god of the nurses who walk those wards, god
of sensible shoes and of Wall Street, god of whales
and their depths, god of the kitchen, god
of the blood clot, god of the authoritative sentence,
god of weight and liquor, god of scarves
and of the required fast, god of the green room
and the downbeat, god of lemons,
god of the disappeared and god of their mothers,
god of the highway’s meridian, god
of all 206 bones and the compulsive catalogue,
god of freckles, god of rhinoplasty, god of narcotics, god
of the Five-Year Plan, god of the solemn
and the sudden, god of the stage,
god of runways, god of release on one’s own
recognizance, god of the unrecognized face, god
of divorce and of lip gloss, god of crosswalks
and alphabets, god of M16s
and god of hands without instructions,
god of attention, god of the tucked
chin, god of the article,
god of the attitude, god of direction, god
of the brownstone and its master bedroom,
god of the pinstriped suit, the knuckles,
but in all of these furious declamatory years the question
has never been, god of what, god of the city’s brick,
god of my palm, god of my open mouth.

Photo by Tim Mossholder on Unsplash



Fleur Adcock

What was she supposed to use for ink —
blood? Breast milk? Amniotic fluid?
Too late for those. Too late altogether.
Some things are impossible to write.

Photo by MJ S on Unsplash

our eunuch dreams


Our Eunuch Dreams
Dylan Thomas


Our eunuch dreams, all seedless in the light,
Of light and love the tempers of the heart,
Whack their boys' limbs,
And, winding-footed in their shawl and sheet,
Groom the dark brides, the widows of the night
Fold in their arms.

The shades of girls, all flavoured from their shrouds,
When sunlight goes are sundered from the worm,
The bones of men, the broken in their beds,
By midnight pulleys that unhouse the tomb.


In this our age the gunman and his moll
Two one-dimensional ghosts, love on a reel,
Strange to our solid eye,
And speak their midnight nothings as they swell;
When cameras shut they hurry to their hole
down in the yard of day.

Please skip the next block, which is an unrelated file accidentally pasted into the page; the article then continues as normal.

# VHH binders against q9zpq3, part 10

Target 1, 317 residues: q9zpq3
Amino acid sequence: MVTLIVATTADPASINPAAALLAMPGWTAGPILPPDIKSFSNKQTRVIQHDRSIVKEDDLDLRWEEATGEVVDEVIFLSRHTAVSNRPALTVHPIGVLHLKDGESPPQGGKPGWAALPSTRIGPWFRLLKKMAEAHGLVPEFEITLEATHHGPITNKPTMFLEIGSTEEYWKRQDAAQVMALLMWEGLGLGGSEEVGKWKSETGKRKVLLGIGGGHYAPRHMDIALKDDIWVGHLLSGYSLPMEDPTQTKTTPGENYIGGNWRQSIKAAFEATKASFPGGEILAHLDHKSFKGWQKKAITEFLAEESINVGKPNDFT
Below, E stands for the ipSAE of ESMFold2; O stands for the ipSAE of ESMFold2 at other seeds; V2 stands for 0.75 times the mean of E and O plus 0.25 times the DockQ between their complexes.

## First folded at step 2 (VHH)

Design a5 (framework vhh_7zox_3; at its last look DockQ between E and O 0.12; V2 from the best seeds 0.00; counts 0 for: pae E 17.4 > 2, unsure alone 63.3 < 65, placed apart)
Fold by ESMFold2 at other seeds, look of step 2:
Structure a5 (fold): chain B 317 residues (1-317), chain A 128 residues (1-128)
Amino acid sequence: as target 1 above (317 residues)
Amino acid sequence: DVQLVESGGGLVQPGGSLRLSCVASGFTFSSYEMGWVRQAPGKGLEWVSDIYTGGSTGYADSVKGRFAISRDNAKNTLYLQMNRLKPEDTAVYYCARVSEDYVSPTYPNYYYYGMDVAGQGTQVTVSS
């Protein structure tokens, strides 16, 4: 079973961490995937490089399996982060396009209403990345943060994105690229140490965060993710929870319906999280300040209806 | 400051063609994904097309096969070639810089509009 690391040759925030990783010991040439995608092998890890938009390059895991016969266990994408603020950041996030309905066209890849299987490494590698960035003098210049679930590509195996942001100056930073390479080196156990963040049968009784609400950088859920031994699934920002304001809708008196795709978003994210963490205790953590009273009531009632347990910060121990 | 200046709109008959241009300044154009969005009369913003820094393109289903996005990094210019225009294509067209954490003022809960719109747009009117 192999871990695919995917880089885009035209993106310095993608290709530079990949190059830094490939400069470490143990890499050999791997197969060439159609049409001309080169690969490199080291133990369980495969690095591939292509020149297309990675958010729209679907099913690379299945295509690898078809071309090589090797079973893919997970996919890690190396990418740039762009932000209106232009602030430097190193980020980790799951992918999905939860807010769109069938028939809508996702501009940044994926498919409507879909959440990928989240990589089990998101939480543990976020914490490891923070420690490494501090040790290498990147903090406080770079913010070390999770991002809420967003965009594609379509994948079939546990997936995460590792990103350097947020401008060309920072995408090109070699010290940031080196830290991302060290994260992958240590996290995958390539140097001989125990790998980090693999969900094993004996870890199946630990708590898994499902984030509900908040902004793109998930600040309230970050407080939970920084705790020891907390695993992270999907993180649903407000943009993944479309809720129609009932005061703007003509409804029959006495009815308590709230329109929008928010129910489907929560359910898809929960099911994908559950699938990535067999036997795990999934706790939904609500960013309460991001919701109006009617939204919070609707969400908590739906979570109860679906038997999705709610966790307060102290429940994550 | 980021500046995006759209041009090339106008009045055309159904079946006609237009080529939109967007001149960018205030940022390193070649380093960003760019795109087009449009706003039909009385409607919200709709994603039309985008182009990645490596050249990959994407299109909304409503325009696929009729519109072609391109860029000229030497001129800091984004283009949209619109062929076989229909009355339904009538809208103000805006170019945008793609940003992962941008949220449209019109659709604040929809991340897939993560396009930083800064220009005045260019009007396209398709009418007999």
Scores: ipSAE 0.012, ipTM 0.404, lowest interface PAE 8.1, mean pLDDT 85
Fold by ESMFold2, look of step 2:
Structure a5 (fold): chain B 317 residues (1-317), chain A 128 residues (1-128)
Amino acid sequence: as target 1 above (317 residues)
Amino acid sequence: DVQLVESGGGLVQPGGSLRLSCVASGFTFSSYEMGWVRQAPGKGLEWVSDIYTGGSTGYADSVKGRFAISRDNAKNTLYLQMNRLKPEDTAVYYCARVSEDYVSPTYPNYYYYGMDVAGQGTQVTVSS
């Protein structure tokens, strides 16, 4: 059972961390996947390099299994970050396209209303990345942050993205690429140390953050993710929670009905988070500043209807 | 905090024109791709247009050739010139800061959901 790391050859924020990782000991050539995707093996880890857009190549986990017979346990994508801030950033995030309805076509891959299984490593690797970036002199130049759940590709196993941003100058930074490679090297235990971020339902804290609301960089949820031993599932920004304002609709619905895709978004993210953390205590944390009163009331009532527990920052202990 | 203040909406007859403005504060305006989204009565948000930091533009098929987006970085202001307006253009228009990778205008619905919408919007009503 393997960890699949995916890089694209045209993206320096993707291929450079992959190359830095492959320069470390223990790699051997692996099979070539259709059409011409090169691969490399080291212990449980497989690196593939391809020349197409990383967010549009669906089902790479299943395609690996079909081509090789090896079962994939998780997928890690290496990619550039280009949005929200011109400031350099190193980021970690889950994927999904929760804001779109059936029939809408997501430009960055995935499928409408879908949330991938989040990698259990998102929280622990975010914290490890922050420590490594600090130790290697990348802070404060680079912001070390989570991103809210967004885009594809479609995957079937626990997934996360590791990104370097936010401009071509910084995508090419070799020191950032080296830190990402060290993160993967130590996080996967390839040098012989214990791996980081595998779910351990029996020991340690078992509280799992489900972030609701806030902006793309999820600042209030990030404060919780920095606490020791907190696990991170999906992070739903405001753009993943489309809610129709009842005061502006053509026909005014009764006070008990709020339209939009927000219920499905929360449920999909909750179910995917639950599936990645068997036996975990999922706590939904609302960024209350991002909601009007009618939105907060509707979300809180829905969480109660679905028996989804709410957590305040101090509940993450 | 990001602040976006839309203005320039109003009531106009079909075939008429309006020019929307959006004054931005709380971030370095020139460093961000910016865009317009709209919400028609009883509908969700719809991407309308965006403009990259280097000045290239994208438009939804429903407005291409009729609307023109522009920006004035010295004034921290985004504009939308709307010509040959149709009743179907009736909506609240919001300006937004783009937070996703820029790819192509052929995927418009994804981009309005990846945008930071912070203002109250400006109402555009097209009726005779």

They dance between their arclamps and our skull,
Impose their shots, showing the nights away;
We watch the show of shadows kiss or kill
Flavoured of celluloid give love the lie.


Which is the world? Of our two sleepings, which
Shall fall awake when cures and their itch
Raise up this red-eyed earth?
Pack off the shapes of daylight and their starch,
The sunny gentlemen, the Welshing rich,
Or drive the night-geared forth.

The photograph is married to the eye,
Grafts on its bride one-sided skins of truth;
The dream has sucked the sleeper of his faith
That shrouded men might marrow as they fly.


This is the world; the lying likeness of
Our strips of stuff that tatter as we move
Loving and being loth;
The dream that kicks the buried from their sack
And lets their trash be honoured as the quick.
This is the world. Have faith.

For we shall be a shouter like the cock,
Blowing the old dead back; our shots shall smack
The image from the plates;
And we shall be fit fellows for a life,
And who remains shall flower as they love,
Praise to our faring hearts.

Photo by Kent Pilcher on Unsplash

i woke up, and the day caught me


I woke up, and the day caught me

Kara Jackson

i woke up and the day caught me

in its mouth like a strand of yarn
i am useful
the motivation for a scarf, maybe

some stitch started to be finished
i will make up someone’s
heat i will be a fire
so intricate it can be worn

i woke up and the day called on me
specifically, threw my name through the sky
the way children are thought up
trials pulled through the stars

i woke up and like anyone who wakes
and asks why i checked my feet,
rubbed the bones for their reality
i keep waking though i’ve asked for rest

cornered the moon in the alley,
pawned the dark to assume its place
and still i return to that burning chin
honour that persistent candle

because who will wake up if not me?
who will the day catch then
if i am not the centre of its tongue?

what of the women who keep waking?
what of my mother, who has asked for rest, too?
and her mother, tucked into an endless slumber

i woke up and the day thanked me
for coming so far. i know rest is a long
walk from the sun, i know we’ve been up
for so long, that sleep doesn’t settle
for my blood. me, daughter of the rooster’s song

but when the day calls i will answer to my name
claim it like a fire rushing toward living things
i will rise because there is someone praying
for me to remain still

Photo by Karen Penroz on Unsplash